The Weight of Gold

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Gerard Nifras, Staff Writer

Recently, seniors at NAHS had an opportunity to watch the HBO Documentary, The Weight of Gold, during a virtual assembly. To say that someone is “worth their weight of gold” refers to someone’s value and usefulness. In particular, Olympic athletes are worth their weight in gold with their uncanny abilities to continuously break world records in their Olympic sports. Michael Phelps, a paragon among these athletes, talks about his struggles to reach the top. 

As the documentary continues to unfold, the term “weight of gold” becomes one that describes the pressure on Olympic athletes as they earn gold Olympic medals. In other words, Phelps talks about the literal weight of the burdens on the pursuit for gold. The purpose of the premiere in this assembly was to show us that even titans of herculean proportions have their own struggles and mental stress, making the audience relieved about their common struggle.

Initially, the documentary introduced Team USA as they were being interviewed. Considering the impact of COVID-19 being introduced as it closed the Tokyo games, one would expect to hear them struggling with their realization of not being able to compete. Instead, Team USA talked about how they are only defined by their sport. They prioritize their sport above academics, families and relationships. They have an omnipresent fear of getting a silver or bronze medal knowing that companies will only reward and sponsor gold-medal Olympic athletes. DisneyLand named one of its streets as Michael Phelps Way in honor of the decorated swimmer. 

With the pressure of training for the olympics, athletes are faced with mental as well as physical challenges that accompany training for world class competition. Although the athletes receive constant encouragement and accelerated training, there is one aspect that is missing – mental preparation during the olympics as well as after. Many athletes struggle to reach out for help because of the stigma attached to mental health. In essence, the journey to the top involves the survival of the fittest.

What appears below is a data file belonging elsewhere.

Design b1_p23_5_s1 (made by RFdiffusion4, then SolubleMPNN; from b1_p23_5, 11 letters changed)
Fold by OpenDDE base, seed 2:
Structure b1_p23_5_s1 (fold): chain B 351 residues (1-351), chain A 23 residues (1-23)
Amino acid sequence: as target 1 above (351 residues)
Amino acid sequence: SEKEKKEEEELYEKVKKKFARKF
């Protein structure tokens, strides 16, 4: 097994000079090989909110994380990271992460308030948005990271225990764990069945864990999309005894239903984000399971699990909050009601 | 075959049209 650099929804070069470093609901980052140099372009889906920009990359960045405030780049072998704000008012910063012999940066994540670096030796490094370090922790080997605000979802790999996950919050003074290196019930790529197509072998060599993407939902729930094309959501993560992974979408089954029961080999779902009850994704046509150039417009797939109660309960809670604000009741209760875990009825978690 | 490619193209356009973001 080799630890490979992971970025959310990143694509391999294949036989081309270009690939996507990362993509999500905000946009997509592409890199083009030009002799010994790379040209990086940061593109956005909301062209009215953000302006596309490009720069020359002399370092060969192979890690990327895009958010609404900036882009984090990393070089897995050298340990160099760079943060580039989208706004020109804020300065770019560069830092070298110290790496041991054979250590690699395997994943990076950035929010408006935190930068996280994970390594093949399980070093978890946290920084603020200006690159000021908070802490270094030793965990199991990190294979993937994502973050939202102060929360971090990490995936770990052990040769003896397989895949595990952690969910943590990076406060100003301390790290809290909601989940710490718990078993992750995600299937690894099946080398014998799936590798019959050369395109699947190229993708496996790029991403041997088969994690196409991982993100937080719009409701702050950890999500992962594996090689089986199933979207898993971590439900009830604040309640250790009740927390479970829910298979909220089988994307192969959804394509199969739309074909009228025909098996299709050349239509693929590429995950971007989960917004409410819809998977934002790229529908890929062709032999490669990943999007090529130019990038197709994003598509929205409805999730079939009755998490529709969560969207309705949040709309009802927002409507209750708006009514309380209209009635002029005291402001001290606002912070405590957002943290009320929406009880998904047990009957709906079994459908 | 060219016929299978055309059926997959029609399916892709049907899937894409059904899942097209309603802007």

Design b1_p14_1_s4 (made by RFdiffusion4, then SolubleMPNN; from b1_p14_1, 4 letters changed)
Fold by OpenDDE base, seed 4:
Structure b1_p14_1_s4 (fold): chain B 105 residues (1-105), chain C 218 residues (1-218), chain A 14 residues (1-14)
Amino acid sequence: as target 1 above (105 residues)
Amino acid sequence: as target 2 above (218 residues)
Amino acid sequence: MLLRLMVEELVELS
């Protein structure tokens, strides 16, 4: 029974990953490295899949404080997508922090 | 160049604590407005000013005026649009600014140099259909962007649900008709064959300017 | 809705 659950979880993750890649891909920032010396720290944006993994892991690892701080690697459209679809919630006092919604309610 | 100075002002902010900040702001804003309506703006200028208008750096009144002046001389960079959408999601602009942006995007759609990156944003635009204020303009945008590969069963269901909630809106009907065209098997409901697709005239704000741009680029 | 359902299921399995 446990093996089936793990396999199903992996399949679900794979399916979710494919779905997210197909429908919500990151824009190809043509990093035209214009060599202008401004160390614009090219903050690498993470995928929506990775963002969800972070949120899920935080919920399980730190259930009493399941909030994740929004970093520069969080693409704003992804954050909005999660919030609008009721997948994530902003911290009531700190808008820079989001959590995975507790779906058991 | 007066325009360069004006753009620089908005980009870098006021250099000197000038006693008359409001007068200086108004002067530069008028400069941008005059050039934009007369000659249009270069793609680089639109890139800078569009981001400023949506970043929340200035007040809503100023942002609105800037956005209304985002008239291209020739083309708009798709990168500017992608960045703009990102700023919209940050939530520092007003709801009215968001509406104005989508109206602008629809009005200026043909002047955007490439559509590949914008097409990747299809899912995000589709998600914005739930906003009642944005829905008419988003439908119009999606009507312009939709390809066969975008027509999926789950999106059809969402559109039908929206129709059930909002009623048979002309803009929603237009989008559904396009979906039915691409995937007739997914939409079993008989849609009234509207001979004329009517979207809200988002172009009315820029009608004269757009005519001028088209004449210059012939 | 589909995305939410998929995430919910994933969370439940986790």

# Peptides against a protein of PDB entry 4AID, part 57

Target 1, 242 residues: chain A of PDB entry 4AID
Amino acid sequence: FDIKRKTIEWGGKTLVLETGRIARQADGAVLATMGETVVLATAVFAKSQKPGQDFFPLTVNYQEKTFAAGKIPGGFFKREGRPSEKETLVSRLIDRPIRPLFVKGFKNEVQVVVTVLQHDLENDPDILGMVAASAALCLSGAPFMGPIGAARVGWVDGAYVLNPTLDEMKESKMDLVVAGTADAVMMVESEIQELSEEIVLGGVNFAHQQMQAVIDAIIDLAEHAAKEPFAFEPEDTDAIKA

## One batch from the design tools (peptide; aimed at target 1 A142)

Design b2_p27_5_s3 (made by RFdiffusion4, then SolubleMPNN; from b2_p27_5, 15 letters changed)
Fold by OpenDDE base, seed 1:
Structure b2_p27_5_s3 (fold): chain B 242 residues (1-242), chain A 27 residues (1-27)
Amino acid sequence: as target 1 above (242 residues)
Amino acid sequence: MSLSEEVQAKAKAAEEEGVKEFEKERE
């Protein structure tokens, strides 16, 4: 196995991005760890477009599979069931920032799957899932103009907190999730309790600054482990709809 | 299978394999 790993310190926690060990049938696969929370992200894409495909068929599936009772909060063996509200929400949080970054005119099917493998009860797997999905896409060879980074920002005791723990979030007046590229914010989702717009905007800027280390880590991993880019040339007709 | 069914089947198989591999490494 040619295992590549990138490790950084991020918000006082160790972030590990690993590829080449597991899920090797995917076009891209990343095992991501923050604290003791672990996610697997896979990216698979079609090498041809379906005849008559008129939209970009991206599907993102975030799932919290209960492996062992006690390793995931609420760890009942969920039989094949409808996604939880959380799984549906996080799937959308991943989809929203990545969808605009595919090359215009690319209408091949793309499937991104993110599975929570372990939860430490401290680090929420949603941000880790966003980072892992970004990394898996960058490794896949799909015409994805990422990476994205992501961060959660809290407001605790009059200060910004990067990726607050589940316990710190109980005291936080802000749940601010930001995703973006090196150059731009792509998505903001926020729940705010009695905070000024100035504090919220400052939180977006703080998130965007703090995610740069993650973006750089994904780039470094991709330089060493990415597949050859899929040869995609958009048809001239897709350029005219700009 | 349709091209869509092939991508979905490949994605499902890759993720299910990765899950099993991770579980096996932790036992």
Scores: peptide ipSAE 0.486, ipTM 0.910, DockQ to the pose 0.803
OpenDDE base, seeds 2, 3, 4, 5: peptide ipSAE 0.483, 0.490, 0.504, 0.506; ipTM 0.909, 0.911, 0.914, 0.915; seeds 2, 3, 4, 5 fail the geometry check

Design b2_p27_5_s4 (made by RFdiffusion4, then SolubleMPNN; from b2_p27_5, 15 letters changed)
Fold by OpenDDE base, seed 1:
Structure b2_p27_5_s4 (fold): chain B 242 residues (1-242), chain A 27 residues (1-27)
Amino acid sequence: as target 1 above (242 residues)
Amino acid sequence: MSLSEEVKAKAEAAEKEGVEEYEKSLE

After speaking with other students who attended the assembly, the overall reaction was that the documentary was created well and had an impactful message. A few students commented that presenting more positive solutions for mental health struggles would have been more helpful. Either way, the message is clear: reach out for help when necessary. Even the most accomplished and celebrated people have weaknesses. 

In retrospect, we are fortunate enough to not be upheld at such paramount, unrealistic standards and perceived as weak when reaching out to others. Because NAHS is aware of the mental toll of COVID-19 isolation for students, the documentary was presented to encourage NAHS students to never hesitate and always reach out for help.  In short, it is “okay to not be okay” and this is what it means to go for and stay on gold.